From the 2005 Secretly Canadian LP What Comes After The Blues

09 BEDHEAD / Parade
From the 1998 Trance Syndicate LP Transaction de Novo
This "slowcore" band from Dallas, TX made their final record (as Bedhead) with Albini, before "reforming" in 2001 as The New Year. Basically this band is the Kadane brothers with whomever plays with them. The New Year trends towards more upbeat, acoustic and/or piano-based stylings, while Bedhead was a bit louder but slower. If that makes any sense.

10 LOW / Lion/Lamb
From the 1999 Kranky LP Secret Name

From the 2002 Touch and Go LP Italian Platinum
Bassist Tim Midgett wrote this piano-based song for noted Chicago-based chantreuse Kelly Hogan to sing. Midgett, to this day, thinks this should have been a Nashville hit.

12 SONGS: OHIA / The Old Black Hen
From the 2003 Secretly Canadian LP Magnolia Electric Co
Jason Molina's first sessions with Albini produced this amazing record, after which he changed his band's name to the name of this album. This track features the outlaw country vocals of a Lawrence Peters and is perhaps among the least likely songs you'd picture Albini recording - but it's just plain beautiful. I love the harmonies on the chorus as well.

13 NINA NASTASIA / One Old Woman
From the 2006 Touch and Go LP On Leaving
I just love these drums.

14 MAGNOLIA ELECTRIC CO / Northstar Blues
From the 2005 Secretly Canadian LP What Comes After The Blues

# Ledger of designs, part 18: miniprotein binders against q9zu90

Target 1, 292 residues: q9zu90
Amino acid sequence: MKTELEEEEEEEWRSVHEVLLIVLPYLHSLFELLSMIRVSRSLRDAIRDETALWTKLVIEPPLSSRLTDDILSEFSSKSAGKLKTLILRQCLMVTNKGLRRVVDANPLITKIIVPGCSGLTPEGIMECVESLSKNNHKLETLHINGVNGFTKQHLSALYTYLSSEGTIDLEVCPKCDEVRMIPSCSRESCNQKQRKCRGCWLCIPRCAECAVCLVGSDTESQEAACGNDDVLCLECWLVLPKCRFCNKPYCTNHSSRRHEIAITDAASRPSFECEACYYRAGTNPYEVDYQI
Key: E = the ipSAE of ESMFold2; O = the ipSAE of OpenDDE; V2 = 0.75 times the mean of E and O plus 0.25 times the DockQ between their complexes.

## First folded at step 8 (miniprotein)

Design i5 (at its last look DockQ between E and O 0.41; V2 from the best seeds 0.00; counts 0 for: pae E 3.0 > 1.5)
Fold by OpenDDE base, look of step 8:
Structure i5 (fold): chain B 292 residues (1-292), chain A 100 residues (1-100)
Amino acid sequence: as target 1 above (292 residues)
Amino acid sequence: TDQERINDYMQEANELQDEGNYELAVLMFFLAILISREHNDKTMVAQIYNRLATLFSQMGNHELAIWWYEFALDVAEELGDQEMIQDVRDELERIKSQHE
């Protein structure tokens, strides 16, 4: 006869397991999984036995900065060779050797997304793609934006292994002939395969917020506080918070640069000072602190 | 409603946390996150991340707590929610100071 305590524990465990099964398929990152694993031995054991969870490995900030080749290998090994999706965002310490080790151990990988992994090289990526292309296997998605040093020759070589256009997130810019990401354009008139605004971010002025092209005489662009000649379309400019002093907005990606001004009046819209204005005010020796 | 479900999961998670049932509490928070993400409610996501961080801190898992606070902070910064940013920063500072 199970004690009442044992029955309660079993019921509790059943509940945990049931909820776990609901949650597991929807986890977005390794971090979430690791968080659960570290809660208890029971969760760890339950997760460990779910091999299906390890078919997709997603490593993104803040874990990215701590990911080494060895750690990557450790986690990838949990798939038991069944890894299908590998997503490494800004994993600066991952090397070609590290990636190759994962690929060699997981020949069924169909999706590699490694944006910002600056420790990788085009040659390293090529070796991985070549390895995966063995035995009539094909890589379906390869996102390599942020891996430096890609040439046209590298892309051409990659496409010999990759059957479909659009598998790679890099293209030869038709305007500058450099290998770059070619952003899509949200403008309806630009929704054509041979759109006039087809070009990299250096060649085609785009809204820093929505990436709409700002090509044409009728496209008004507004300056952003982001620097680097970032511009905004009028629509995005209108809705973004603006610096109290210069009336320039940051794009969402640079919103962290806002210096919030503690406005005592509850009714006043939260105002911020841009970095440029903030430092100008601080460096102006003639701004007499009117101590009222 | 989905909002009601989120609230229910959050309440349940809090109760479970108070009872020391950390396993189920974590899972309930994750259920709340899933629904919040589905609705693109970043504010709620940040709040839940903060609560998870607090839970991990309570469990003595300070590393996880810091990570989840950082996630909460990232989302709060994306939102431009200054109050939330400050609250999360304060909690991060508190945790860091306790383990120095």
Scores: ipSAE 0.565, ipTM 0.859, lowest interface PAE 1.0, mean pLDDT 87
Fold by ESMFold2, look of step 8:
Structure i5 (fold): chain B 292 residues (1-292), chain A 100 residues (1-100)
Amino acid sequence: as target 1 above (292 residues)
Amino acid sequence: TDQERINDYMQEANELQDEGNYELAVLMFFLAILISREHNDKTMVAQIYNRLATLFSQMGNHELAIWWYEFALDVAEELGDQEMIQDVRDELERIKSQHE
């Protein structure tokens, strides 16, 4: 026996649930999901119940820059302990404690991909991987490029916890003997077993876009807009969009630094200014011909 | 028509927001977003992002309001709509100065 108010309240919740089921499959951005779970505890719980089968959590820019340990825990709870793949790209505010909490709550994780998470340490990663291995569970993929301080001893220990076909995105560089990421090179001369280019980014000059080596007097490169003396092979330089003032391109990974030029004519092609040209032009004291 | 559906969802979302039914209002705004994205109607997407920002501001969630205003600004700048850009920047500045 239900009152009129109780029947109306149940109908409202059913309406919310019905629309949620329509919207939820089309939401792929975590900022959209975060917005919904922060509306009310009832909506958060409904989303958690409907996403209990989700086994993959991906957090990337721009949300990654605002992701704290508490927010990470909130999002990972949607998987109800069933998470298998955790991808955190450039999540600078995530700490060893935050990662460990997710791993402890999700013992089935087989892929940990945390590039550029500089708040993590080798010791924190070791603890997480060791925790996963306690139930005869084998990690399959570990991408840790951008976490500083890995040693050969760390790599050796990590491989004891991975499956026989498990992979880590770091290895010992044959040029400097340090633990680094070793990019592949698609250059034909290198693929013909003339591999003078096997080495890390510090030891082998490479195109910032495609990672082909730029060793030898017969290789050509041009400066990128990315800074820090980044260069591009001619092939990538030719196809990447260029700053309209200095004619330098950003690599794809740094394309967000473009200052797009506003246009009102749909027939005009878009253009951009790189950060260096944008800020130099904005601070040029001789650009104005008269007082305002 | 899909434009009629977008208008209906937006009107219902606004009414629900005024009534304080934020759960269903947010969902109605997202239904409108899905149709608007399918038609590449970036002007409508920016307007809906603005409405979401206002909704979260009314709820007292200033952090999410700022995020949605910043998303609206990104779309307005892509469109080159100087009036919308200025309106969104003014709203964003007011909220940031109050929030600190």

15 SILKWORM / Goodnight Mr. Maugham
From the 1997 Matador LP Developer
Andy Cohen's simple acoustic number is just beautiful. I like the opening.

16 THE NEW YEAR / 18
From the 2004 Touch And Go LP The End Is Near

17 MAGNOLIA ELECTRIC CO / I Can Not Have Seen The Light
From the 2005 Secretly Canadian LP What Comes After The Blues
And off we go gently into that good night.

- - - - -

enjoy! Grab the project here.

And if you have any suggestions of similar records that I've not covered, recorded by Albini, please drop a comment below!


  1. Not sure whether this track will fly, 'cause it's not conventional for either the band or for Albini, but...

    'William's Last Words' by Manic Street Preachers is one he was (so the band say) quite proud of. From the album 'Journal for Plague Lovers'. See also 'Doors Slowly Closing', same album, for a Joy Division sound-a-like.

    *loses indie points for liking the manics*

  2. I would have definitely encouraged you to include something off of CAREER IN ROCK by Volcano Suns (recorded by Albini under the name "Torso Man"). A very odd sounding record...